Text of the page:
Grooved-end pipe joining was the contractor’s choice for HVAC systems in the new Sussex Coast College building. The weld-free solution saved time and money, was kind to the environment and enabled the project to be completed safely on schedule.
Sussex Coast College occupies a state-of-the-art, six-storey building in the heart of Hastings. A modern high-tech building called for modern high-tech engineering services, and meeting the construction schedule for the landmark building was critical. So wh en it came to selecting the best pipework systems for heating, ventilation and air conditioning, mechanical contractor, Halsion, chose grooved-end pipe-joining technology in favour of traditional welding for the £14m project.
Halsion not only needed to find an efficient and reliable means of connecting pipes to distribute water throughout the building, it also had to equip five mechanical plantrooms. These were required for the chilled water, low-temperature hot water, and domestic hot and cold water systems.
The contractor had used Victaulic couplings and fittings before and experienced the many advantages they offer over welding. The method works by forming a groove in the pipe end and fitting a coupling which houses a pressure-responsive gasket to form a strong, secure joint. Just two bolts need to be tightened to install the coupling and create a union at each pipework joint. “Whenev er I’ve used Victaulic I’ve found it to be the most economical and most ozone-friendly method,” said Peter Hanson, Halsion construction manager for the project. “It’s clean, quick and cost-effective with no welding and no hot works.”
Being quick and easy to install, the couplings save time and cut labour costs but Hanson identified other benefits. “You don’t have to wait for hot works permits or have a fire watch after you’ve finished welding and there are fewer health and safety risks,” he said. “It’s easier to flush and clean the system as you don’t get swarf in the strainers so it’s a big advantage when it comes to commissioning.”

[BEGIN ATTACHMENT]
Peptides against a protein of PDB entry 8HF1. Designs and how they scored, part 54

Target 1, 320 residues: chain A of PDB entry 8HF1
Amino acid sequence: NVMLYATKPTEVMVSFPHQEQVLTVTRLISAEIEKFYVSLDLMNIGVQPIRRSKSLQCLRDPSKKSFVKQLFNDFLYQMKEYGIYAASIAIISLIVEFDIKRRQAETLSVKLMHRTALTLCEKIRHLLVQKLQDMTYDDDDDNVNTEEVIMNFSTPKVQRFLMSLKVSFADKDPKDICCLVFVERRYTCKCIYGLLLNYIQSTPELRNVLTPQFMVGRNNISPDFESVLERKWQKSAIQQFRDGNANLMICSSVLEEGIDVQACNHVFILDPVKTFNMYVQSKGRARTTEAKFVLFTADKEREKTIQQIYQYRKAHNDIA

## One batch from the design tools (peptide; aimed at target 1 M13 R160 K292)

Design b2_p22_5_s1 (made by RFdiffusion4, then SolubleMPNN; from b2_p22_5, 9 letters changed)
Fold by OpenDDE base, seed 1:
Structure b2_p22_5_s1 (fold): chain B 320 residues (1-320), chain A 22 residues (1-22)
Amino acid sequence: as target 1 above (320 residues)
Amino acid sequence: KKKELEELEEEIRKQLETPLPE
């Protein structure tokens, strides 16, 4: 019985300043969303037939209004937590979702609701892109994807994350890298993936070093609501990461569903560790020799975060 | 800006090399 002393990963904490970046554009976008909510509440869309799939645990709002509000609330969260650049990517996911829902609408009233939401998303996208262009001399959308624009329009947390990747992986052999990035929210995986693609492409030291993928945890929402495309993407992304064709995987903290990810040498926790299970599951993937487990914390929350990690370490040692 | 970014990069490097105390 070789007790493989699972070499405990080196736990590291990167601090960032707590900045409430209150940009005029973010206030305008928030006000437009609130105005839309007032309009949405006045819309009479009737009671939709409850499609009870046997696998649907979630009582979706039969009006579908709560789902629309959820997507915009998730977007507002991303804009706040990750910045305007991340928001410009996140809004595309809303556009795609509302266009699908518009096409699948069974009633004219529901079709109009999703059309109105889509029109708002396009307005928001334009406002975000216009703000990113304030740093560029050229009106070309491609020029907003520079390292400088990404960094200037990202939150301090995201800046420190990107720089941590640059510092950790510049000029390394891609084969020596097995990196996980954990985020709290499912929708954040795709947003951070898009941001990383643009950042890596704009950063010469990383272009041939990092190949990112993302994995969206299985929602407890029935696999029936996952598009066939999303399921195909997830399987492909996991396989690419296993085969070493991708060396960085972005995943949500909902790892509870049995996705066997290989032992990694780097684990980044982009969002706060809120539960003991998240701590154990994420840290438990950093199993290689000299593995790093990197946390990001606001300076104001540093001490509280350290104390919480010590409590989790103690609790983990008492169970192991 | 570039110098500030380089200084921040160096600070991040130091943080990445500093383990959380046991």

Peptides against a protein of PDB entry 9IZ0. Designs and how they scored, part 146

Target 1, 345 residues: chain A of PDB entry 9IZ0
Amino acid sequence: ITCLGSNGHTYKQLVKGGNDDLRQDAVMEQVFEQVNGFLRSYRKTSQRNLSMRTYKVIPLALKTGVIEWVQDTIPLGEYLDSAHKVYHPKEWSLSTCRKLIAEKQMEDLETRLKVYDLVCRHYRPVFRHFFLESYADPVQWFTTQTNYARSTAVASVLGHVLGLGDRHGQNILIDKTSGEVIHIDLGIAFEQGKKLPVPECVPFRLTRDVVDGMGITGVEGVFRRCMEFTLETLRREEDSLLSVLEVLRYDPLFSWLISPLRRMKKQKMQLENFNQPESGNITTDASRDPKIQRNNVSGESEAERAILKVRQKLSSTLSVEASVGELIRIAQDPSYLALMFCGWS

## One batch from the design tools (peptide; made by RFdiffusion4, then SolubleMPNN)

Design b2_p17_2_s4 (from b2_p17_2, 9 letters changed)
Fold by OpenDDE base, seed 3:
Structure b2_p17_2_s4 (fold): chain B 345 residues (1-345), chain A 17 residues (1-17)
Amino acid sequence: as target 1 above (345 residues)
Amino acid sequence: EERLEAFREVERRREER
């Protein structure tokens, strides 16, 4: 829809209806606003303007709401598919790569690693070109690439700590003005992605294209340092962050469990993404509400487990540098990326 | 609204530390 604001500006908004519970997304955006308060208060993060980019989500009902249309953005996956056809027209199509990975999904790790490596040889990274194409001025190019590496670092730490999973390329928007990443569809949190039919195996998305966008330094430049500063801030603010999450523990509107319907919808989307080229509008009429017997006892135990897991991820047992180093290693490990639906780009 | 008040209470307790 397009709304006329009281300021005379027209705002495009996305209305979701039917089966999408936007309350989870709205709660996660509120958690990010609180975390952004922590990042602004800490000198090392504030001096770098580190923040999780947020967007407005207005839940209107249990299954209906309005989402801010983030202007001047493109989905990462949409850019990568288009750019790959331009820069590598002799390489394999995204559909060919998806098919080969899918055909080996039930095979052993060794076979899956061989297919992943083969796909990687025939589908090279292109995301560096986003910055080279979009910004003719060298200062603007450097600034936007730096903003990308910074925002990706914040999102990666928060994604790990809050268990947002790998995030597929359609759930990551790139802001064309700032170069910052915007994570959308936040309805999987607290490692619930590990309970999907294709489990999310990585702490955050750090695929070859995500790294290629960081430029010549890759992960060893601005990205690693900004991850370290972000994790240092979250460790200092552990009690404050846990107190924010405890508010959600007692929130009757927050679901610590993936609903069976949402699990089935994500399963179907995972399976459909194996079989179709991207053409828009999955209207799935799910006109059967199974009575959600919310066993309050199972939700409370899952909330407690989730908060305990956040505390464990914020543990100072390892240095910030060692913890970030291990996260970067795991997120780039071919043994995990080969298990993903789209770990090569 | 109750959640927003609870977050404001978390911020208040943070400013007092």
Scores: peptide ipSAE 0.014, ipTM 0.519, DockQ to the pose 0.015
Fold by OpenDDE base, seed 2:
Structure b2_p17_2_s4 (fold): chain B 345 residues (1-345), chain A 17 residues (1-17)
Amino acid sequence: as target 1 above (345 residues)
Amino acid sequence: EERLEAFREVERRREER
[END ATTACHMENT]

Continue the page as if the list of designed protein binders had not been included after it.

Grooved valves were also used in the mechanical rooms for ease and speed of installation and added reliability. Whilst a traditional flanged pump arrangement with an inside diameter of 3” (80mm) would have required upto 120 bolts, grooved valves were installed in a fraction of the time. With just two bolts to tighten for each of the 12 couplings and two flange adapters, the number of bolts was reduced to 40. The need for costly and bulky rubber bellows was eliminated by placing three flexible couplings either side of each pump set and chillers for superior noise and vibration attenuation. The compactness and light weight of the grooved systems used also helped reduce the plantroom footprint.
By eliminati ng welding and flanging and sourcing all the items needed from a single supplier, Halsion was able to deliver a quality result on time and on budget. Grooved technology is now the company’s number one choice. “Whenever we get a project and it specifies welding in plantrooms I get it changed straightaway if I can,” Hanson said. “It takes a lot to convince me to move from one system to another but Victaulic products speak for themselves. I’m a 100% convert.”
For further info please visit http://www.victaulic.com or call 01438 310 690